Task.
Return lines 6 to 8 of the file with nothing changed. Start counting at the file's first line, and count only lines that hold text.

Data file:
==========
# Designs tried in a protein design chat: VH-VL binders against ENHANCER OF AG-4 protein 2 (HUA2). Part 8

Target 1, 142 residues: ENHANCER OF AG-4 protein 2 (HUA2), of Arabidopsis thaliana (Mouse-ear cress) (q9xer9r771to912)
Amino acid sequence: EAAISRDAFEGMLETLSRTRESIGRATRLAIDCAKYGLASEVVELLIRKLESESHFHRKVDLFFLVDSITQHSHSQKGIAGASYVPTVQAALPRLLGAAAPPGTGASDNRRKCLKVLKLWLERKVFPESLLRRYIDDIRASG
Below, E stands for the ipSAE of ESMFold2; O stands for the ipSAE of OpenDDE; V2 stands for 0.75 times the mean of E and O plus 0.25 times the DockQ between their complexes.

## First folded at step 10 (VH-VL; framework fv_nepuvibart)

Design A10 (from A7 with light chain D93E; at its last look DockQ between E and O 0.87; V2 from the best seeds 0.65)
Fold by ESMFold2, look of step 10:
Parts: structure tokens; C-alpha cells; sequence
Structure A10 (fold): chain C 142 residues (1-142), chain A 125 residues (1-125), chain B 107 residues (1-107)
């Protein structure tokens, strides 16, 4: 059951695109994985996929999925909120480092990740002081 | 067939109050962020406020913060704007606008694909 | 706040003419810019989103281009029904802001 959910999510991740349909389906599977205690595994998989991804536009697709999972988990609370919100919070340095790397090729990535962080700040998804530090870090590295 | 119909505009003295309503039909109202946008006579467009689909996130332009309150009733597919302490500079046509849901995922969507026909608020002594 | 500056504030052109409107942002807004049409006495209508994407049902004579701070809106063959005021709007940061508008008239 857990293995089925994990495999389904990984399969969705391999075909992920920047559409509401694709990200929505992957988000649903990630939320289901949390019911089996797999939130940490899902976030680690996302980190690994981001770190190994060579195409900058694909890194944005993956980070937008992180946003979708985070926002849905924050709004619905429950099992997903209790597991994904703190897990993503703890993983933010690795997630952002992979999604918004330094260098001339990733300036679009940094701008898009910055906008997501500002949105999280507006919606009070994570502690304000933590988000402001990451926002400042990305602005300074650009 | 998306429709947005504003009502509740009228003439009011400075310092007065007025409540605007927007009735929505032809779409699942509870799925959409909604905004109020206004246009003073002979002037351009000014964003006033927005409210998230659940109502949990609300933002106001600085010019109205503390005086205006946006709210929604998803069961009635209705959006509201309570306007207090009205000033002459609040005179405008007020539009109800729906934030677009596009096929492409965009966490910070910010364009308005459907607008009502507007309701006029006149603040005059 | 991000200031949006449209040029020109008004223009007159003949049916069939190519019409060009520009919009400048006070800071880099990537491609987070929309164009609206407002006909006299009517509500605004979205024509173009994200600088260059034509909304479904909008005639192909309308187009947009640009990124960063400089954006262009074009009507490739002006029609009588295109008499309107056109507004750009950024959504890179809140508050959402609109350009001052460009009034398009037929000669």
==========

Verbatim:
Design A10 (from A7 with light chain D93E; at its last look DockQ between E and O 0.87; V2 from the best seeds 0.65)
Fold by ESMFold2, look of step 10:
Parts: structure tokens; C-alpha cells; sequence